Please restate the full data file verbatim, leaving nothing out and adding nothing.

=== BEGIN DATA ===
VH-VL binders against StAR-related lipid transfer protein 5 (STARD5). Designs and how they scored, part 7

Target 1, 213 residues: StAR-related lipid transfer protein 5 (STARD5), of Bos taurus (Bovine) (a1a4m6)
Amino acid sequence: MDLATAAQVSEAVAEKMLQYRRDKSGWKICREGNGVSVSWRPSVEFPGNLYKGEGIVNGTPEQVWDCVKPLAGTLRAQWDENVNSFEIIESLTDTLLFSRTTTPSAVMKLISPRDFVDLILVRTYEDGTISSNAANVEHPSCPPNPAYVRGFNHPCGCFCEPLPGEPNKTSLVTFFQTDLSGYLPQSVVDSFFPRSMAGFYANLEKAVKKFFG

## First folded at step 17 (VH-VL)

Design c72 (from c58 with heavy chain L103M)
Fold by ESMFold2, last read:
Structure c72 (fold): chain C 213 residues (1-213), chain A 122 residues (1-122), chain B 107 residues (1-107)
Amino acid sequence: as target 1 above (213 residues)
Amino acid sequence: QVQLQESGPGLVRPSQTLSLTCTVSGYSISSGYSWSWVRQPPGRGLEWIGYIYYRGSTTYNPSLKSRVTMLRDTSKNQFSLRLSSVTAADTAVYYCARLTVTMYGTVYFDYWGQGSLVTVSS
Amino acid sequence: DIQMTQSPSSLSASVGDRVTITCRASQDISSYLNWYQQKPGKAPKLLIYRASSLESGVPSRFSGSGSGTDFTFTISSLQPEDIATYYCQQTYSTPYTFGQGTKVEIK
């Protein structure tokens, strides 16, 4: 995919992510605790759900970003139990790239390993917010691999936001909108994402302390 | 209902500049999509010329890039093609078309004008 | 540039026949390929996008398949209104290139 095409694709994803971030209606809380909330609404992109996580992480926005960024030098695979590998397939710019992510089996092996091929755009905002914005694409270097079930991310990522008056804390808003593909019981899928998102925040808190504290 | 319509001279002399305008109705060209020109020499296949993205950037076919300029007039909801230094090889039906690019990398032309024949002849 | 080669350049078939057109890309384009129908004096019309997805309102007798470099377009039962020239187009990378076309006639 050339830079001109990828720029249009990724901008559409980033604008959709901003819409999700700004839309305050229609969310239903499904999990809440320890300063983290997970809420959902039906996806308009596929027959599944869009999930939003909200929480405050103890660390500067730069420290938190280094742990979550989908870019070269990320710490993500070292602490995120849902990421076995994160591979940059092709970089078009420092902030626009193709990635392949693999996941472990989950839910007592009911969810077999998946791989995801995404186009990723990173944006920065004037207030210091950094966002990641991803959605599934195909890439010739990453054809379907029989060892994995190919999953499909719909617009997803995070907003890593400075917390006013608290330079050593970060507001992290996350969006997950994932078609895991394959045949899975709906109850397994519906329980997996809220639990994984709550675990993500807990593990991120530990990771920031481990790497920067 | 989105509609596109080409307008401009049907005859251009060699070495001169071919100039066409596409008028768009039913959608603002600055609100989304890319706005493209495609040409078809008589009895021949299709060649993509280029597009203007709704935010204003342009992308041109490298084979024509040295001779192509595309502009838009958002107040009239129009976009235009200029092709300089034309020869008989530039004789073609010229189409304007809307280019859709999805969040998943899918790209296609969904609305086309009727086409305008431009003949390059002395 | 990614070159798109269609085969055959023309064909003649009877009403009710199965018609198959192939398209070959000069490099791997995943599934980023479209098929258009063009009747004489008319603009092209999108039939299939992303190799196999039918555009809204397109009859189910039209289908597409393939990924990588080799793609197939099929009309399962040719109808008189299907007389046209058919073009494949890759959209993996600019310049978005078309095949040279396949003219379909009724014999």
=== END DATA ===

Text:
VH-VL binders against StAR-related lipid transfer protein 5 (STARD5). Designs and how they scored, part 7

Target 1, 213 residues: StAR-related lipid transfer protein 5 (STARD5), of Bos taurus (Bovine) (a1a4m6)
Amino acid sequence: MDLATAAQVSEAVAEKMLQYRRDKSGWKICREGNGVSVSWRPSVEFPGNLYKGEGIVNGTPEQVWDCVKPLAGTLRAQWDENVNSFEIIESLTDTLLFSRTTTPSAVMKLISPRDFVDLILVRTYEDGTISSNAANVEHPSCPPNPAYVRGFNHPCGCFCEPLPGEPNKTSLVTFFQTDLSGYLPQSVVDSFFPRSMAGFYANLEKAVKKFFG

## First folded at step 17 (VH-VL)

Design c72 (from c58 with heavy chain L103M)
Fold by ESMFold2, last read:
Structure c72 (fold): chain C 213 residues (1-213), chain A 122 residues (1-122), chain B 107 residues (1-107)
Amino acid sequence: as target 1 above (213 residues)
Amino acid sequence: QVQLQESGPGLVRPSQTLSLTCTVSGYSISSGYSWSWVRQPPGRGLEWIGYIYYRGSTTYNPSLKSRVTMLRDTSKNQFSLRLSSVTAADTAVYYCARLTVTMYGTVYFDYWGQGSLVTVSS
Amino acid sequence: DIQMTQSPSSLSASVGDRVTITCRASQDISSYLNWYQQKPGKAPKLLIYRASSLESGVPSRFSGSGSGTDFTFTISSLQPEDIATYYCQQTYSTPYTFGQGTKVEIK
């Protein structure tokens, strides 16, 4: 995919992510605790759900970003139990790239390993917010691999936001909108994402302390 | 209902500049999509010329890039093609078309004008 | 540039026949390929996008398949209104290139 095409694709994803971030209606809380909330609404992109996580992480926005960024030098695979590998397939710019992510089996092996091929755009905002914005694409270097079930991310990522008056804390808003593909019981899928998102925040808190504290 | 319509001279002399305008109705060209020109020499296949993205950037076919300029007039909801230094090889039906690019990398032309024949002849 | 080669350049078939057109890309384009129908004096019309997805309102007798470099377009039962020239187009990378076309006639 050339830079001109990828720029249009990724901008559409980033604008959709901003819409999700700004839309305050229609969310239903499904999990809440320890300063983290997970809420959902039906996806308009596929027959599944869009999930939003909200929480405050103890660390500067730069420290938190280094742990979550989908870019070269990320710490993500070292602490995120849902990421076995994160591979940059092709970089078009420092902030626009193709990635392949693999996941472990989950839910007592009911969810077999998946791989995801995404186009990723990173944006920065004037207030210091950094966002990641991803959605599934195909890439010739990453054809379907029989060892994995190919999953499909719909617009997803995070907003890593400075917390006013608290330079050593970060507001992290996350969006997950994932078609895991394959045949899975709906109850397994519906329980997996809220639990994984709550675990993500807990593990991120530990990771920031481990790497920067 | 989105509609596109080409307008401009049907005859251009060699070495001169071919100039066409596409008028768009039913959608603002600055609100989304890319706005493209495609040409078809008589009895021949299709060649993509280029597009203007709704935010204003342009992308041109490298084979024509040295001779192509595309502009838009958002107040009239129009976009235009200029092709300089034309020869008989530039004789073609010229189409304007809307280019859709999805969040998943899918790209296609969904609305086309009727086409305008431009003949390059002395 | 990614070159798109269609085969055959023309064909003649009877009403009710199965018609198959192939398209070959000069490099791997995943599934980023479209098929258009063009009747004489008319603009092209999108039939299939992303190799196999039918555009809204397109009859189910039209289908597409393939990924990588080799793609197939099929009309399962040719109808008189299907007389046209058919073009494949890759959209993996600019310049978005078309095949040279396949003219379909009724014999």